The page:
Hip Hop's Betrayal of Black Women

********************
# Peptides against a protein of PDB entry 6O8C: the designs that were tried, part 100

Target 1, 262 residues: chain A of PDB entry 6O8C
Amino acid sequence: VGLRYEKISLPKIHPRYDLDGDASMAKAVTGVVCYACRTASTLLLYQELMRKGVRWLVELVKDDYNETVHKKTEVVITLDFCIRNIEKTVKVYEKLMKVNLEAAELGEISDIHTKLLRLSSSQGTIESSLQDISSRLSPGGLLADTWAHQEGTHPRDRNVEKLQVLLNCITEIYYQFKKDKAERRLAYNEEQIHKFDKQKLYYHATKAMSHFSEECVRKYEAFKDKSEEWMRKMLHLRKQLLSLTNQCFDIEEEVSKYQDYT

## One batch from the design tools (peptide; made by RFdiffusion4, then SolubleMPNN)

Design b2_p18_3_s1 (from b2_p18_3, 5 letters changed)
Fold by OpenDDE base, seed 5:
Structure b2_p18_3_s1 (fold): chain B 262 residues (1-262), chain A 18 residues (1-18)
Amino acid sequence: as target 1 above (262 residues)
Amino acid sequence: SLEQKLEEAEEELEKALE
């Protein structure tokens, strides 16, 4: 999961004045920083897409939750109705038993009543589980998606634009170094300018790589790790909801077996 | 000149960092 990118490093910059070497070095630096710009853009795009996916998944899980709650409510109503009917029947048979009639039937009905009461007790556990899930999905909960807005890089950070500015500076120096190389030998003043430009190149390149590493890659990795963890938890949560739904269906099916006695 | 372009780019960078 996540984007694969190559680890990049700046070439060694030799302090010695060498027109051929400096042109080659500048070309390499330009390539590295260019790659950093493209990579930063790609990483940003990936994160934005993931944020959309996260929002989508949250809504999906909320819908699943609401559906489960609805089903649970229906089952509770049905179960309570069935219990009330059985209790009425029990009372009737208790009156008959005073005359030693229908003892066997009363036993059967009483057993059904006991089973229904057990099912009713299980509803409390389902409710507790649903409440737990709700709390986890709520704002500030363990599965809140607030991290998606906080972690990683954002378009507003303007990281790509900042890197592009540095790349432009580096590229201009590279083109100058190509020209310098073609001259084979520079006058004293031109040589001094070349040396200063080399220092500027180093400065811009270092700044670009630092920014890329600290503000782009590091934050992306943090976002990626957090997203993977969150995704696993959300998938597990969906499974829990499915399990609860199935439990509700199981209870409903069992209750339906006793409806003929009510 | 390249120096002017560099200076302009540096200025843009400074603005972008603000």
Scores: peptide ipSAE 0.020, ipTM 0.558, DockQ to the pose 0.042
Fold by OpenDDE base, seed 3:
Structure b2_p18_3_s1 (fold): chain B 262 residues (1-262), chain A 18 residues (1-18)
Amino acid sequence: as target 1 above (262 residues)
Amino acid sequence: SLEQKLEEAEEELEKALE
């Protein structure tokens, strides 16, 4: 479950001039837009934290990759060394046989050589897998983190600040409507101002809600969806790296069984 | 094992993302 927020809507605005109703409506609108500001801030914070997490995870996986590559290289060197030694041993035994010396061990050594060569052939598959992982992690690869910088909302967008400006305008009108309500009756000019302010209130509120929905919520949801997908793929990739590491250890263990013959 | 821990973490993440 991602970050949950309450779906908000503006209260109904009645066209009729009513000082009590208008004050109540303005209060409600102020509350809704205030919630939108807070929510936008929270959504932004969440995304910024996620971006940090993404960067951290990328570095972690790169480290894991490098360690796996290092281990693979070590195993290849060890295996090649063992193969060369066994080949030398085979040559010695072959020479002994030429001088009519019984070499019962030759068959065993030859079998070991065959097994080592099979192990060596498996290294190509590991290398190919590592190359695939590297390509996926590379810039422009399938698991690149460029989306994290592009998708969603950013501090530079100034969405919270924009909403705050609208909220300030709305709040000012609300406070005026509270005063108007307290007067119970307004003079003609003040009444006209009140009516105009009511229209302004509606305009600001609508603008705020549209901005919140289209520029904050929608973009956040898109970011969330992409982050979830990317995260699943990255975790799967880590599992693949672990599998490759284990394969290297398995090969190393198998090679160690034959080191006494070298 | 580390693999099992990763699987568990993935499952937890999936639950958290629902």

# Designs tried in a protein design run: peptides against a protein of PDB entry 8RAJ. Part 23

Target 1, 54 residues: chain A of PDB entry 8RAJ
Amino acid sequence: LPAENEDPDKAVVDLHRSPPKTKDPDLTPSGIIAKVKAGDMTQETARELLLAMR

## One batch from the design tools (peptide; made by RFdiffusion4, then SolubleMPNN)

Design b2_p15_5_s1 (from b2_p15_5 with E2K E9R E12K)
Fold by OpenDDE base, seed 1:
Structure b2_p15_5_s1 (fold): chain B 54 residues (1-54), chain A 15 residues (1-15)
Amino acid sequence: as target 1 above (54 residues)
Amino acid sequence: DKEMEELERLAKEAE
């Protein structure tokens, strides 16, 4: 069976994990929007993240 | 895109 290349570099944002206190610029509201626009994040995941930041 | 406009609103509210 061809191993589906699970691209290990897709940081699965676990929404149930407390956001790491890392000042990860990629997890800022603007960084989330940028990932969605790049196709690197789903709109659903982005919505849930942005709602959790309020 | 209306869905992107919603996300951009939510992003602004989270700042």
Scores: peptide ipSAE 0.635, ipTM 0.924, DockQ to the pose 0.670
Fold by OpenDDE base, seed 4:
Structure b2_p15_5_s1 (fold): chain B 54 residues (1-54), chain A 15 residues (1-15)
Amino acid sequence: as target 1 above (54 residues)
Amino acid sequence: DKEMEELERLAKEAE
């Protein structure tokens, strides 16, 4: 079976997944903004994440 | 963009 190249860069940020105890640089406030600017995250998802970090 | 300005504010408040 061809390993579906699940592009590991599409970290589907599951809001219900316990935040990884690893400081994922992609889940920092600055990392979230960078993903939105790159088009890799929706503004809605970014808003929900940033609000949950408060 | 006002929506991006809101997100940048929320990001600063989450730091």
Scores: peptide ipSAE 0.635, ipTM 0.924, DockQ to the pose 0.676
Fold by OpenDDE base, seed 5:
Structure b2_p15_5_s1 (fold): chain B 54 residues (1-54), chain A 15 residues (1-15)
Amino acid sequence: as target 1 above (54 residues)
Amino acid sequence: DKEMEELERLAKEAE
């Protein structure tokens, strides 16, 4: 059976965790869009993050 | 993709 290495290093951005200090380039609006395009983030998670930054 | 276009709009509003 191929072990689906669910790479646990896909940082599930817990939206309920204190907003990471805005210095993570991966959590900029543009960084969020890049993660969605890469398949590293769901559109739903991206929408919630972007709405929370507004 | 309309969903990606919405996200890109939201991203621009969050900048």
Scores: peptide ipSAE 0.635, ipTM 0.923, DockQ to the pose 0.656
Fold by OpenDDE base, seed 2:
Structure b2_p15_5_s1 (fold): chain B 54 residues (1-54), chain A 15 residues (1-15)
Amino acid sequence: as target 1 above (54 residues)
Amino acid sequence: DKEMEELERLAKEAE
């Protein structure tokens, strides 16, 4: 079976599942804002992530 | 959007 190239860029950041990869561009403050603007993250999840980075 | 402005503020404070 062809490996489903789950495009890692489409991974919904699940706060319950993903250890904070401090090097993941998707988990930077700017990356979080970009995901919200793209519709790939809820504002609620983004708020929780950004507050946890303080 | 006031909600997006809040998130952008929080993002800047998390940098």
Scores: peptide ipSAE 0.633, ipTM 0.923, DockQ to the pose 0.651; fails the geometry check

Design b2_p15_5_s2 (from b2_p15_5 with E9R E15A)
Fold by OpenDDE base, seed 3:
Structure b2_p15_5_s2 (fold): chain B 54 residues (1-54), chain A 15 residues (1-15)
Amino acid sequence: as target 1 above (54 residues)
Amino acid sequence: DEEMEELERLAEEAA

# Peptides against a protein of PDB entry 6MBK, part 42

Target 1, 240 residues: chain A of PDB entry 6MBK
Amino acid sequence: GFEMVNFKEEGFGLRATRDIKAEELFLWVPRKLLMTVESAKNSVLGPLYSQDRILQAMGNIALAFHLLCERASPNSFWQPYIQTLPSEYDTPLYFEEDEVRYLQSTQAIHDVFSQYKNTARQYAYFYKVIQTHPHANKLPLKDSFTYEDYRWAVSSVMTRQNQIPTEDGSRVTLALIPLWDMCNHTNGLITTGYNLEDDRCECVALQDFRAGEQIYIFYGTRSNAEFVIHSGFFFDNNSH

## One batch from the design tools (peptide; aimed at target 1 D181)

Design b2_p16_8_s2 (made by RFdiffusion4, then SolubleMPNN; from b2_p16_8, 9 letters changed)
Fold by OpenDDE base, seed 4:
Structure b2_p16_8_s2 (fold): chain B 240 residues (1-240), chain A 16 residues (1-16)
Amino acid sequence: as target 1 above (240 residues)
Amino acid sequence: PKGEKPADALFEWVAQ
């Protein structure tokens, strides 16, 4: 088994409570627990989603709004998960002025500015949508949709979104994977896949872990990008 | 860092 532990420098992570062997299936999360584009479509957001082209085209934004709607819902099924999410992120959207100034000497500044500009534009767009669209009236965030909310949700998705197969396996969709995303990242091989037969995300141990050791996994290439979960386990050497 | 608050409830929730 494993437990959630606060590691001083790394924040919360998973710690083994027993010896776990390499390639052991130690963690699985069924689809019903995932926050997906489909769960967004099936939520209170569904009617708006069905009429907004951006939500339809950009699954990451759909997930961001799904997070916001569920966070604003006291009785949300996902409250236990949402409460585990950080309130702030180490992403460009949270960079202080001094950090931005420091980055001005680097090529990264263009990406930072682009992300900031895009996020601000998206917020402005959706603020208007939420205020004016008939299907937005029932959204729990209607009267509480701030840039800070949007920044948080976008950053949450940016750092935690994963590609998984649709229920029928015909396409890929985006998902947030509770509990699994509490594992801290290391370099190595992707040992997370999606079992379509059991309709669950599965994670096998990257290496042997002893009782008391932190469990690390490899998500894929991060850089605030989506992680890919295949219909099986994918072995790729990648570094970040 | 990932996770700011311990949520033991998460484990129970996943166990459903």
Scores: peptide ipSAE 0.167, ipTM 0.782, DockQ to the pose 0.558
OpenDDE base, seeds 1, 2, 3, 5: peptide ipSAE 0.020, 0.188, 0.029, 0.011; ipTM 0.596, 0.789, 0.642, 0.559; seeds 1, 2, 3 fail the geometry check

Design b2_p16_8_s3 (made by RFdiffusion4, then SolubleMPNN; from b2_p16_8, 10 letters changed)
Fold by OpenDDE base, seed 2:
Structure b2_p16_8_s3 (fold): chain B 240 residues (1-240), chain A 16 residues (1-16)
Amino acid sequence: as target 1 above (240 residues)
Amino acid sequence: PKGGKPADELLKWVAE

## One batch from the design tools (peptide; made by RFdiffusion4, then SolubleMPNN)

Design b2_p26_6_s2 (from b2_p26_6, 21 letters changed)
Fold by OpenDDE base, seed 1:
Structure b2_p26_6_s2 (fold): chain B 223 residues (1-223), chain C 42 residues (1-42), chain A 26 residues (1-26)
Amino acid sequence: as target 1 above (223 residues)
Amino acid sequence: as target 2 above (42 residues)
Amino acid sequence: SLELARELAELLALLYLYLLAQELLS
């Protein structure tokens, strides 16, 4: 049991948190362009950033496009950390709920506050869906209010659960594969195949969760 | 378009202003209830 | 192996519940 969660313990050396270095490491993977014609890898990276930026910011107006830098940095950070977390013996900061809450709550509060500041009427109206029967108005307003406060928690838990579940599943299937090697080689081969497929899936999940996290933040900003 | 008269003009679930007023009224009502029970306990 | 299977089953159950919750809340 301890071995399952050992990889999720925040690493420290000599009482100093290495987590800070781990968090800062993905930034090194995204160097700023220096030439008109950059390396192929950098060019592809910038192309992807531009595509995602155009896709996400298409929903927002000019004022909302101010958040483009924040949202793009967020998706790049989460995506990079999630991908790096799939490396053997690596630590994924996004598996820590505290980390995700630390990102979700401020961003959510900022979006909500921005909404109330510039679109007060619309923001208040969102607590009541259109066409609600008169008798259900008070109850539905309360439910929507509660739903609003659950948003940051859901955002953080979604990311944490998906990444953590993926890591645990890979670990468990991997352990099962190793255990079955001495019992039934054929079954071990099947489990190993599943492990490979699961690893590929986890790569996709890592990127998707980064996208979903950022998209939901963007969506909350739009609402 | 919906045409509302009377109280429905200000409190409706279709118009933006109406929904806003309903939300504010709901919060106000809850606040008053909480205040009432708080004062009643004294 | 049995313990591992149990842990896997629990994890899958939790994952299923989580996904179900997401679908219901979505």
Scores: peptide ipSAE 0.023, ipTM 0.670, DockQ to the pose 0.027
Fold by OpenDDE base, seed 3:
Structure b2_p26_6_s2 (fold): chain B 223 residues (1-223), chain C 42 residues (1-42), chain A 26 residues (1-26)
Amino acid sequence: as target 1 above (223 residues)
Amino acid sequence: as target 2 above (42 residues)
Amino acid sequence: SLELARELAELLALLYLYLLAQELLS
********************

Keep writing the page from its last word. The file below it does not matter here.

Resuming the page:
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The recent article that I have read sheds, more than enough, light on a situation that many people consider not being relevant. “Celie’s Revenge: Hip Hop’s Betrayal of Black Women” written by Jennifer McLune relates to the feelings of many women in today’s society. Being referred to as bitches and hoes in the music that we hear every day, on the radio, TV, etc., is a disgrace to all whether they feel so or not. This article is a response to Kevin Powell’s article “Notes of a Hip Hop Head”. In his article, Kevin states “just as it was unfair to demonize men of color in the 60’s solely as wild-eyed radicals when what they wanted, amidst their fury, was a little freedom and a little power, today it is wrong to categorically dismiss hip-hop without taking into consideration the socioeconomic condition (and the many record labels that eagerly exploit on benefit from the ignorance of many of these young artists) that have led to the current state of affairs.” Jennifer then begins to explain that Kevin’s argument completely ignores the fact that women, too, are raised in this environment of poverty and violence, but have yet to produce the same negative and hateful representation of black men that male rappers are capable of making against women. (3 McLune). Powell’s article seems to reveal the fact that poverty is the reason for sexism and it should be excused because of it. Knowing that wealthy white boys can execute the same hateful lyrics as poor black boys, gives Jennifer the idea that his reasons are just ridiculous. The faculties of the record labels are not the only ones to blame in this situation. As artist and role models to our society they should take more responsibility in their music as well as their actions and what they represent. Many artists appear to only care about their own mainstream acceptance than wanting to make positive changes in hip hop’s culture. “…Common, The Roots, Talib Kweli and others- remain inconsistent, apologetic and even eager to...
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